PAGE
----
Here's how great companies are creating fairness in the workplace in ways that all employees see as fair and equitable.
It’s hard to create a workplace that employees believe to be fair.
In a 2023 Great Place To Work® market survey of more than 4,400 workers, only 36% of employees at an average company said they believe they receive a fair share of their company’s profits. Only 51% said promotions were fairly awarded and just 45% said their manager avoids picking favorites.
It’s a different story at the 2023 Fortune Best Small and Medium Workplaces™ Lists.
At these companies, 86% of employees believe they get a fair share of profits — 136% higher than the typical U.S. company. A whopping 91% of employees believe their manager doesn’t pick favorites, 105% higher than a typical workplace.
Research from Great Place To Work, which produced this year’s list based on more than 242,000 individual survey responses from eligible companies, shows that fairness in the workplace has a profound impact on both employee well-being and business success.
“When employees believe the workplace is fair, they put their trust in leaders and in the organization,” says Michael C. Bush, CEO of Great Place To Work. “Workers want to know that they will receive fair compensation for their work, be treated justly and impartially when considered for promotions, and given equal opportunities for growth.”
Fairness is a top driver for employees to give extra effort in their job, a key element for innovation and productivity.
“Fairness might sound like a fuzzy concept, but its presence or absence has real consequences for business performance,” says Bush. “When you crunch the data, employees who believe their workplace is fair are having a superior experience and delivering superior results compared to their industry peers.”
When employees believe people are paid fairly for their work, they are 36% more likely to say people give extra effort at their company. When they believe profits are shared fairly, they are 28% more likely.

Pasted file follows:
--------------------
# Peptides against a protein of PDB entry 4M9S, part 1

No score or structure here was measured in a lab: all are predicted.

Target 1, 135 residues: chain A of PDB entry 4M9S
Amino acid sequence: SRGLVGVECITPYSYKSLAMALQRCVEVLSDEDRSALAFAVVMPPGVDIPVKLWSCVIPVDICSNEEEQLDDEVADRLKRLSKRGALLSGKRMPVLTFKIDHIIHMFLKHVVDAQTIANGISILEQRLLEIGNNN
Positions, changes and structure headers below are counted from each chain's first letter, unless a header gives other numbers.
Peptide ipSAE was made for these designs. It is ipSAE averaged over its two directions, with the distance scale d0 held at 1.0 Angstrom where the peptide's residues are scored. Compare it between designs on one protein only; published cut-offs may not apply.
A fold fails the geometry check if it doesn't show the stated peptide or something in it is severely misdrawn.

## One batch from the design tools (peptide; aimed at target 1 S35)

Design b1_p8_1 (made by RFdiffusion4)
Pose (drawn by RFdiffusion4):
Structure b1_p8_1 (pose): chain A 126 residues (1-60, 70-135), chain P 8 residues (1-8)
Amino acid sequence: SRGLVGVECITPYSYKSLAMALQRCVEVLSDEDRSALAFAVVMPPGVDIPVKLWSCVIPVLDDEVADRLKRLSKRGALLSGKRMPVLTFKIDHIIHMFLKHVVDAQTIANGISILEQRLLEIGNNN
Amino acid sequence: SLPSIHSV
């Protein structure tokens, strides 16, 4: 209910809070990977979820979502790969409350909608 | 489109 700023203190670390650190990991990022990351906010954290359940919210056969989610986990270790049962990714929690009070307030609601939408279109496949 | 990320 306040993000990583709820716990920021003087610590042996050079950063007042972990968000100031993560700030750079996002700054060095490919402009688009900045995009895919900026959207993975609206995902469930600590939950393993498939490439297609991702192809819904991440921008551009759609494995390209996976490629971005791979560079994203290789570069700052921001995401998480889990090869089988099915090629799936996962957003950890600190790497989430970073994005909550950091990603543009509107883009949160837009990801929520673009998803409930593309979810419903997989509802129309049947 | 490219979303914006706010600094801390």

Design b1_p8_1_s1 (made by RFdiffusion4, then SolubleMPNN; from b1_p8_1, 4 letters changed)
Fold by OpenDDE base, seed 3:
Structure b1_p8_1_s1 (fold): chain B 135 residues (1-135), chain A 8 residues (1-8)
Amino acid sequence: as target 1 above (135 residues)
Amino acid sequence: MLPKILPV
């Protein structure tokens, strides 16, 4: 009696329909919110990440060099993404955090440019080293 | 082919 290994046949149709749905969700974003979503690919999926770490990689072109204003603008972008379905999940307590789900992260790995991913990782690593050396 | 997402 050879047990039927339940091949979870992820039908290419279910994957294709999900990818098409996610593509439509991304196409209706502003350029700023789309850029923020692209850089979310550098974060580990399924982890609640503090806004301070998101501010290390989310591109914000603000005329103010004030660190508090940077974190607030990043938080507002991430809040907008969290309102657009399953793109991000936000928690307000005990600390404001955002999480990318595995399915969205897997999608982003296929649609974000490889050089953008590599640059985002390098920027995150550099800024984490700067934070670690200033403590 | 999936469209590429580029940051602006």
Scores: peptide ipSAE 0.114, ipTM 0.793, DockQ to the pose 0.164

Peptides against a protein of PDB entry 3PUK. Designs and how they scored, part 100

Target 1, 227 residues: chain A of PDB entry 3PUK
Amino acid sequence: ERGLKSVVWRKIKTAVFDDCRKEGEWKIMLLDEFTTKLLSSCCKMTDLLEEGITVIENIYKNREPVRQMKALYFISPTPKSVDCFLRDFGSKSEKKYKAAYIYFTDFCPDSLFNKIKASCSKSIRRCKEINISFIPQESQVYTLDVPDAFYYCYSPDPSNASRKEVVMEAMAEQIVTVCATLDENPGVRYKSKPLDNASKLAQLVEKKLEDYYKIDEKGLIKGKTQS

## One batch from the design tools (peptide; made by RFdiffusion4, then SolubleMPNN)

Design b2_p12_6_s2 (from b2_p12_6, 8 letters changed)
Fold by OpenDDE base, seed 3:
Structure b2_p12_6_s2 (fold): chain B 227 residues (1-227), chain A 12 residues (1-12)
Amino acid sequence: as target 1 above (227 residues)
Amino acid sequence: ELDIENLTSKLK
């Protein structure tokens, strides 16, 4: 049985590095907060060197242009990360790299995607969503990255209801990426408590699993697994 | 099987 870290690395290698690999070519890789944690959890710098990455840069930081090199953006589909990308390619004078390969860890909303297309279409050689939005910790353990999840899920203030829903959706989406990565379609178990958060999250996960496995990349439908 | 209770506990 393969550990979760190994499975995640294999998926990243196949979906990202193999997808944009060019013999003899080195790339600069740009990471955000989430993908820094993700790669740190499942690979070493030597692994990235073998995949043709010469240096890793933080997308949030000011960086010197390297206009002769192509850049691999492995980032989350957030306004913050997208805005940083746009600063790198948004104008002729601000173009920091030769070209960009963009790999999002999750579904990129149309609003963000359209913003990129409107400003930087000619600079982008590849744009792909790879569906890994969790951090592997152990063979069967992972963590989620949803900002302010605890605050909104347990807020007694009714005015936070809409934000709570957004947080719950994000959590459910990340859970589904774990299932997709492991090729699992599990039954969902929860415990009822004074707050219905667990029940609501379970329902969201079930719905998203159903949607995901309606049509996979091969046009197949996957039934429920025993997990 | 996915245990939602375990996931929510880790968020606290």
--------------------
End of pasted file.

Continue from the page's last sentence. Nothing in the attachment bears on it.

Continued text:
As for the workers themselves, higher levels of fairness lead to more well-being. Employees are 2.8 times more likely to experience well-being when they say they receive a fair share of profits. When they believe promotions are fairly awarded, they are 1.3 times more likely to experience well-being.
How to improve fairness in the workplace
Here are some of the top ways to ensure your employees believe their workplace is fair:
1. Clear and transparent communication around pay
Just because your organization offers a competitive compensation package doesn’t mean your employees believe the offering is fair.
Do employees understand all the ways your benefits help them succeed? The best companies embrace pay transparency, offer financial education and well-being tools, and train managers to talk about total rewards.
And the business benefits, too. When workers say they receive a fair share of the profits, they are 28% more likely to say people give extra effort at their company and 46% more likely to stay with their company long-term.
2. Open and inclusive pathways for promotion
In the absence of information, employees often make false assumptions about decision-making that affects them. That’s why the best companies try to make the criteria behind promotions transparent.
It’s crucial to audit the “pathway to promotion.” What groups of employees are harder to find the higher you look in the organization?
When employees at small- and medium-sized workplaces believe they are being treated fairly, regardless of age, they are 1.8 times more likely to experience well-being. And when treated fairly regardless of race, they are 1.3 times more likely.
To help everyone find opportunities to advance, invest in mentorship and make criteria for senior roles explicit and available to all employees. Make sure all employees know when a job is open, and offer feedback when internal candidates don’t get selected.
3. Recognition for all employees, regardless of role.
Making sure your workers feel appreciated isn’t just good for morale; it’s good for business.
When employees say everyone has an opportunity for special recognition, they are 1.5 times more likely to say people give extra effort.
Employees at every level of the organization must feel seen and valued. When employees believe anyone can get recognition, they are 1.2 times more likely to believe their work is meaningful — a key driver of retention, innovation, and well-being across all companies and industries.
Our research shows that the best recognition programs are specific, timely, and connected to clear business goals. Make it easy for employees to get recognition from their managers and colleagues, and workers will reward you with top-level performance.
Make the list
To find out how your company can become Great Place To Work Certified™ and apply to our Best Workplaces™ lists, start here.